Going from two to three children, I decided that I really need to work to figure how to balance self-care and being my authentic self with all the other roles I play in day to day life. I’ve read, I’ve taken quiet tea times for myself, solo walks (and some babywearing ones), and I’ve been working on waking up earlier than the little ones – which I succeed at on occasion – to steal some early morning quiet time for myself to enjoy whatever it is that calls to me – be that meditation, yoga, a cup of coffee with a book, simply enjoying an episode of a show I like, or whatever else. I’ve even been able to build a steadier meditation practice than I have had ever before. All of these things have really only been made possible due to the amount of support I have been able to gather around me, for which I have endless gratitude!

This postpartum has been very different from my last two – no nights spent crying in the bathroom, and not even any moments of self-doubt. I have had some anxiety, once or twice a week or so I deal with uncomfortable thoughts of some random thing going wrong – but I’ve gotten quite good at gathering myself and my thoughts in those moments, and simply remind myself to stay present, rather than let those thoughts drive me into an immediate panic. Meditation has been key for this honing of my thoughts. Things have not been perfect. I’ve felt lonely or overwhelmed at times. Familiar feelings, but they don’t seem to get any easier to feel. I’ve made it through these moments by having a solid support system. Being surrounded by people who care for me, sharing meals – both preparation and enjoying of delicious and nutritious foods, board games and laughs. This postpartum I have been able to cultivate an attitude of mindfulness and gratitude. I have learned to better prioritize myself, which helps me to give more in all other areas of my life. My support system has been so incredibly vital to my experience, and to helping me move confidently into motherhood with three children. As I phase back into work, and eventually back into school, I feel equipped with all of the necessary tools to always give my absolute best and only continue to grow.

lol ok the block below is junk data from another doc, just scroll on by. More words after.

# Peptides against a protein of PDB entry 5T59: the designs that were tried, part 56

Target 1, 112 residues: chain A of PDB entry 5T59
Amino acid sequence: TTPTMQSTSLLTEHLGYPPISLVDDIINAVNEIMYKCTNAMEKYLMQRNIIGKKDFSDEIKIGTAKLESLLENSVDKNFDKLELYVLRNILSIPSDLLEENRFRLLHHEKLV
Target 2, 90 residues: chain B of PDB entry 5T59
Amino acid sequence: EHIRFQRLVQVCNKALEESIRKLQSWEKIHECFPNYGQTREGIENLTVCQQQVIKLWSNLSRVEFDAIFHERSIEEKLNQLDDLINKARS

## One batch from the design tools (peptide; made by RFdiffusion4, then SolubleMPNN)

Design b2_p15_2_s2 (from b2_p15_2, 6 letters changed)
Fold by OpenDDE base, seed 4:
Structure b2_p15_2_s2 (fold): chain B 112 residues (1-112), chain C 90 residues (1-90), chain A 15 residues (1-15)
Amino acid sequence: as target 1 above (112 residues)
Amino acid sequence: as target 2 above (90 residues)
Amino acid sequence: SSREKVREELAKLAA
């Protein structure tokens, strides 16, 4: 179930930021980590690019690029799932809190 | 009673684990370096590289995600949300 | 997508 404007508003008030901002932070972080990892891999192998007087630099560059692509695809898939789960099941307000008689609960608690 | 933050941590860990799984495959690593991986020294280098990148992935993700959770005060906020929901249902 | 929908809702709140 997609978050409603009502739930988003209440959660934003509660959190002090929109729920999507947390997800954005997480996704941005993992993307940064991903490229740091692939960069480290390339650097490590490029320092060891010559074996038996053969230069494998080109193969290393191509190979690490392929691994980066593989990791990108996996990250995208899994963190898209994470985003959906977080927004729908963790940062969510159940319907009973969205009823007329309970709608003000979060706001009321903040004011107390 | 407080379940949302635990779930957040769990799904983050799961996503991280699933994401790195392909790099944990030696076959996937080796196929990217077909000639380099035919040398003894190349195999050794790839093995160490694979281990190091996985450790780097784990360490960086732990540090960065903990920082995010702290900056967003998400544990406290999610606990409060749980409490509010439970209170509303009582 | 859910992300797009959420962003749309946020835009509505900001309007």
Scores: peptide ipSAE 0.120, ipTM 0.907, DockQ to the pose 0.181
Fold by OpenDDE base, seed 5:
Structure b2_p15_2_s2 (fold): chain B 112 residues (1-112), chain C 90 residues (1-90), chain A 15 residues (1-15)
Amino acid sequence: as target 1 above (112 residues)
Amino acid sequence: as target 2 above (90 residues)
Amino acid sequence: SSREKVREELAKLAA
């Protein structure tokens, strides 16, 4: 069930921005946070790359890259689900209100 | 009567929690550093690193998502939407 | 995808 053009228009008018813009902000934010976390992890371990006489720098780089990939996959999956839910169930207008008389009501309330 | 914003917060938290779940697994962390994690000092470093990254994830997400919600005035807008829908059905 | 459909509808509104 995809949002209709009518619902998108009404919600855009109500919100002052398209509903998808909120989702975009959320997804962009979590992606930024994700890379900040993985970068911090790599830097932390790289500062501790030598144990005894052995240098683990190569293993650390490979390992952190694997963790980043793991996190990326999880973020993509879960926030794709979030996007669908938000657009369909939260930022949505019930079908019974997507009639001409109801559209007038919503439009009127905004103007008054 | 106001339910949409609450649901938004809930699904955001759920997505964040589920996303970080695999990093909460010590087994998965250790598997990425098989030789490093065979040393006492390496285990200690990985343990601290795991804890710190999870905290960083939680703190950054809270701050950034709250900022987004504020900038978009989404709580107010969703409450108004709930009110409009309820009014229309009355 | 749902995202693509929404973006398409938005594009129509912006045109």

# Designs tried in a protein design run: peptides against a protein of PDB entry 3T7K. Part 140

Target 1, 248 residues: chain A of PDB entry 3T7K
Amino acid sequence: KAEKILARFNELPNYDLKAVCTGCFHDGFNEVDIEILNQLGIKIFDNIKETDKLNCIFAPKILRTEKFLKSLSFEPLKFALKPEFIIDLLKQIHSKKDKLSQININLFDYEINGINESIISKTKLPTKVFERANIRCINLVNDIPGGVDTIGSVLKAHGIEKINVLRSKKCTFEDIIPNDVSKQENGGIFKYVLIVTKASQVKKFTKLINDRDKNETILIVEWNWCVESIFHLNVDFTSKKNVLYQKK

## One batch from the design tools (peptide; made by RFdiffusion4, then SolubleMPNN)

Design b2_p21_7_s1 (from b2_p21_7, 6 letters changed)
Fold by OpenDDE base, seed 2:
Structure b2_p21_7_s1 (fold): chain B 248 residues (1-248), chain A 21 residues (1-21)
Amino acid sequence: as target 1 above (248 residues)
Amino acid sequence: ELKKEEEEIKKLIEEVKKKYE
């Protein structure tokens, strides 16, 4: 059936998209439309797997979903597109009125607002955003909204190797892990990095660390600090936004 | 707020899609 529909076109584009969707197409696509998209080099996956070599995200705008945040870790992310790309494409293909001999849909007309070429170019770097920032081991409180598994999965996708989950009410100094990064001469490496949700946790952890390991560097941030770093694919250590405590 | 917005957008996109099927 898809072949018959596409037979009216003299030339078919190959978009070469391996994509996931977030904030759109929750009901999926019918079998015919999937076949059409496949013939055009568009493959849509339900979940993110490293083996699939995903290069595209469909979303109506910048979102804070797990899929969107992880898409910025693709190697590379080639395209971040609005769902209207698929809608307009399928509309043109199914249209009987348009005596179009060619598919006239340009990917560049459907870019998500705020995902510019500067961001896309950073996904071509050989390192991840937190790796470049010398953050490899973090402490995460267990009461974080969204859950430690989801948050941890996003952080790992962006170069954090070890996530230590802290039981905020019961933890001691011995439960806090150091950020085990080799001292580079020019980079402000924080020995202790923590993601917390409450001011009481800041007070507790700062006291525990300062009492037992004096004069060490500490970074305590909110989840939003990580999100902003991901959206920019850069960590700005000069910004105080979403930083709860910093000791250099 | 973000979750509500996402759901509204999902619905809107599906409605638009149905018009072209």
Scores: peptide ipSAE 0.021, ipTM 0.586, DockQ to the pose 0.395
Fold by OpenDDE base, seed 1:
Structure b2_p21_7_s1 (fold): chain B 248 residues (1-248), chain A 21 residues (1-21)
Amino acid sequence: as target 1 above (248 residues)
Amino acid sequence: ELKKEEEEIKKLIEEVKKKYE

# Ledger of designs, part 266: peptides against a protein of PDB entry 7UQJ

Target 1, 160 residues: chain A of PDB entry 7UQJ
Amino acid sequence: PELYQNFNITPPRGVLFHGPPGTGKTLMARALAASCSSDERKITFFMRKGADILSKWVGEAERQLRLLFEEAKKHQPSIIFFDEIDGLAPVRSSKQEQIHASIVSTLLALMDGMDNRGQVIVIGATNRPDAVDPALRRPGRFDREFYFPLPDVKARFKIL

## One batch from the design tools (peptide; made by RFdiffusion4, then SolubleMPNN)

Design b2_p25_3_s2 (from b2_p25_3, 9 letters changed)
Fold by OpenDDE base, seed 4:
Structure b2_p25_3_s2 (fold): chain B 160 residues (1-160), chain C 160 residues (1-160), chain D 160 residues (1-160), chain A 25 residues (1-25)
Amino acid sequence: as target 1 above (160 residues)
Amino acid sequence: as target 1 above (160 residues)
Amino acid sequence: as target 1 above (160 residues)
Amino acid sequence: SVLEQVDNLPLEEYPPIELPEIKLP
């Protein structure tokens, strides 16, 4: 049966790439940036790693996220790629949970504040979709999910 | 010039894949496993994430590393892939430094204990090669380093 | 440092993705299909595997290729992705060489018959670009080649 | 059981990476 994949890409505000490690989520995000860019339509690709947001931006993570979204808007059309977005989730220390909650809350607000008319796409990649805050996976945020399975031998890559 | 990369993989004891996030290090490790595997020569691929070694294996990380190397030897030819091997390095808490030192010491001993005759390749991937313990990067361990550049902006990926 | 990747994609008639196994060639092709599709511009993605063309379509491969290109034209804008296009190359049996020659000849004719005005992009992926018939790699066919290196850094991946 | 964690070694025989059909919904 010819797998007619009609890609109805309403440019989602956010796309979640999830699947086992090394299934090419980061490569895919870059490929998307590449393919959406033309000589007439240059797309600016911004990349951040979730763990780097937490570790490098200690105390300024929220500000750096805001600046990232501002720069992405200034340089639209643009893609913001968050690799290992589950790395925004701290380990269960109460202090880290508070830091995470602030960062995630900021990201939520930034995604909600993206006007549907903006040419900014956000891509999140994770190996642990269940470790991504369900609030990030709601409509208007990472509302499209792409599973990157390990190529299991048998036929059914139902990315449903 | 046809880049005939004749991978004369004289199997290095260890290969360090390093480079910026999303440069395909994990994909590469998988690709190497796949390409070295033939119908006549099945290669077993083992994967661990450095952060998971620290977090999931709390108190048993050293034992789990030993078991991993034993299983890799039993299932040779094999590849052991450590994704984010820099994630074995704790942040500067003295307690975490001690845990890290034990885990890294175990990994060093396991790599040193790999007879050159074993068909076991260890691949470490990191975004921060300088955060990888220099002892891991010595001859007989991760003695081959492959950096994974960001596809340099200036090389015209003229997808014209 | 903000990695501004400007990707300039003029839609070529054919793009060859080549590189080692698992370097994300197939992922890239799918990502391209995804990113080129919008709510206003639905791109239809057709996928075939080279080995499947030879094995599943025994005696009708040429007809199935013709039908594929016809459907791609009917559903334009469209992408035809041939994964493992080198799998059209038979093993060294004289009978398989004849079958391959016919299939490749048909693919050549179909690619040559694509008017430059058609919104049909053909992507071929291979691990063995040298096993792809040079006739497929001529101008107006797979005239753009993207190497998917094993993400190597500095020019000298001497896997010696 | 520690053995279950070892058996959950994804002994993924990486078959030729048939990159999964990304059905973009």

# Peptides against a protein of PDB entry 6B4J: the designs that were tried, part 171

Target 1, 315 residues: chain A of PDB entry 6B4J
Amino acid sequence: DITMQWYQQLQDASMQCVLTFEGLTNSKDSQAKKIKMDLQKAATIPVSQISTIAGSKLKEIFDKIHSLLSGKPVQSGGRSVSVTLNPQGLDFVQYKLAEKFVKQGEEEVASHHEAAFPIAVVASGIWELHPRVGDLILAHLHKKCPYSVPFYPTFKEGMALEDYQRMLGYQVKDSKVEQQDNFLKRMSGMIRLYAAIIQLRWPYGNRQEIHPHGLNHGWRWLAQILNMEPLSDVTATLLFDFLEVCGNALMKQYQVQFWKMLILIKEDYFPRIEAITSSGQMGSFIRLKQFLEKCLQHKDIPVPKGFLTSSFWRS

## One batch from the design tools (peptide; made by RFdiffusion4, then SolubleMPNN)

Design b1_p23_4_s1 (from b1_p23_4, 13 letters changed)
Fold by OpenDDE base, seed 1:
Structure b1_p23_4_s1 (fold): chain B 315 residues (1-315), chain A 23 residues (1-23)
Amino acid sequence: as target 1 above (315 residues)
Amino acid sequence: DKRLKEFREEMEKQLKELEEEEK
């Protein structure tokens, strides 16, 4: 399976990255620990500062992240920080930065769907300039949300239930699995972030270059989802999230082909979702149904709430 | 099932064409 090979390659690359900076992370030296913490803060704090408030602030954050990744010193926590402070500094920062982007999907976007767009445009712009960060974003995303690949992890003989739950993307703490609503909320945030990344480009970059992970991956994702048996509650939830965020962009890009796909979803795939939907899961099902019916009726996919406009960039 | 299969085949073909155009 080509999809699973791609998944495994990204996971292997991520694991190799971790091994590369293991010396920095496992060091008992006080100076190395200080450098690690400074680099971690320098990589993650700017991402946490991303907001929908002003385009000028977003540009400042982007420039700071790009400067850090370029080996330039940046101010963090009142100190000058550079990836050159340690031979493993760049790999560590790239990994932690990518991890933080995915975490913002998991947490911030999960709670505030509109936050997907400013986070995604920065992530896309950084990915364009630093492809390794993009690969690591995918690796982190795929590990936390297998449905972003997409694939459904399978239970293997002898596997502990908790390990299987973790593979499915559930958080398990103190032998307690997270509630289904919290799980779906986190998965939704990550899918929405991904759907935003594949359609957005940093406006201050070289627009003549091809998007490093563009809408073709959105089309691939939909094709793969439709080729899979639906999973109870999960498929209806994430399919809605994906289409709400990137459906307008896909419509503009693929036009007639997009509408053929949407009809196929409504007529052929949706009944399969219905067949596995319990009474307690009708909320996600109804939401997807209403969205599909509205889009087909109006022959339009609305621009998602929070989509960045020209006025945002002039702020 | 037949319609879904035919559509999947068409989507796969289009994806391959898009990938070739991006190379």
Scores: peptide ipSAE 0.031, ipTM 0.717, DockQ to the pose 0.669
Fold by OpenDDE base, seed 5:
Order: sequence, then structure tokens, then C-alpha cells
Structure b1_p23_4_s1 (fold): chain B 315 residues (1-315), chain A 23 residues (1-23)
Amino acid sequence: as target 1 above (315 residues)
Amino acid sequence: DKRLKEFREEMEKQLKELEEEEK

Stephanie Baldi

Owner of Blue Lotus Mama & Blue Lotus Yoga
Birth & Postpartum Doula
RYT 200
www.bluelotusmama.com